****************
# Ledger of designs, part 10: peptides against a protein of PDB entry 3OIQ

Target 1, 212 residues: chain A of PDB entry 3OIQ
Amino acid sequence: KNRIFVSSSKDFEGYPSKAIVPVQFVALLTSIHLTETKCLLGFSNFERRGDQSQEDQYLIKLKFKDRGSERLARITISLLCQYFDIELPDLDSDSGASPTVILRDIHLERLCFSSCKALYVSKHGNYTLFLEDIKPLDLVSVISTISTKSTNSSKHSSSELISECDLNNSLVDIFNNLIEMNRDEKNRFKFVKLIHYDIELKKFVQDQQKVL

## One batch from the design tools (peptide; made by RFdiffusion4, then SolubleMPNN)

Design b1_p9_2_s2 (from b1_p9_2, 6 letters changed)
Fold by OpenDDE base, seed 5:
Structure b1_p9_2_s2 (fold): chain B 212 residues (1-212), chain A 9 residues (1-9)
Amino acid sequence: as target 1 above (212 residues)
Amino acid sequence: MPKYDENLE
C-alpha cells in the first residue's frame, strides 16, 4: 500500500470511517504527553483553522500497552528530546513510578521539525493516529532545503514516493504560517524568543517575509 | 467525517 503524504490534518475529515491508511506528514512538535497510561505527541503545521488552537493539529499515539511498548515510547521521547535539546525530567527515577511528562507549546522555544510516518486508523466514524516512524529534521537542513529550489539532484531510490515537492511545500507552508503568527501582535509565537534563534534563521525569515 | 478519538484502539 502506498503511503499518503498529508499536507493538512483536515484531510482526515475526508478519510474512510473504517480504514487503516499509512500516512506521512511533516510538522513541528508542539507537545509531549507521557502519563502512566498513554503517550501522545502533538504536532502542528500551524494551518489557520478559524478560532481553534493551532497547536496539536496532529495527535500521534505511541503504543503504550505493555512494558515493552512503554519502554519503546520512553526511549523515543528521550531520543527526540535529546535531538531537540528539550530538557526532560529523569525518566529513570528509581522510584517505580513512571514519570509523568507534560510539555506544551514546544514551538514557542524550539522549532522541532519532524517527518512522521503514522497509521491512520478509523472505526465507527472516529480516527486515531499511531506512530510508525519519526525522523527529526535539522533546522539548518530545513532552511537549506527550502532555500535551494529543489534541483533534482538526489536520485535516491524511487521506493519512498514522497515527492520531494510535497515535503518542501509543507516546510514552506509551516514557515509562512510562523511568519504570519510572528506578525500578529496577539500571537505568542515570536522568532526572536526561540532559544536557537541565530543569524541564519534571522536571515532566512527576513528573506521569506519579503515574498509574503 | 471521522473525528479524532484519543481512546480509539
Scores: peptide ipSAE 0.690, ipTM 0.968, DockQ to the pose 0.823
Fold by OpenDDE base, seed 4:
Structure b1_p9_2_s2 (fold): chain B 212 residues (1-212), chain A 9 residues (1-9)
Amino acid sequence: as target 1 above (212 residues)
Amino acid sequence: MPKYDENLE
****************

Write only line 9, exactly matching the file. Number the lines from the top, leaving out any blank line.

Amino acid sequence: MPKYDENLE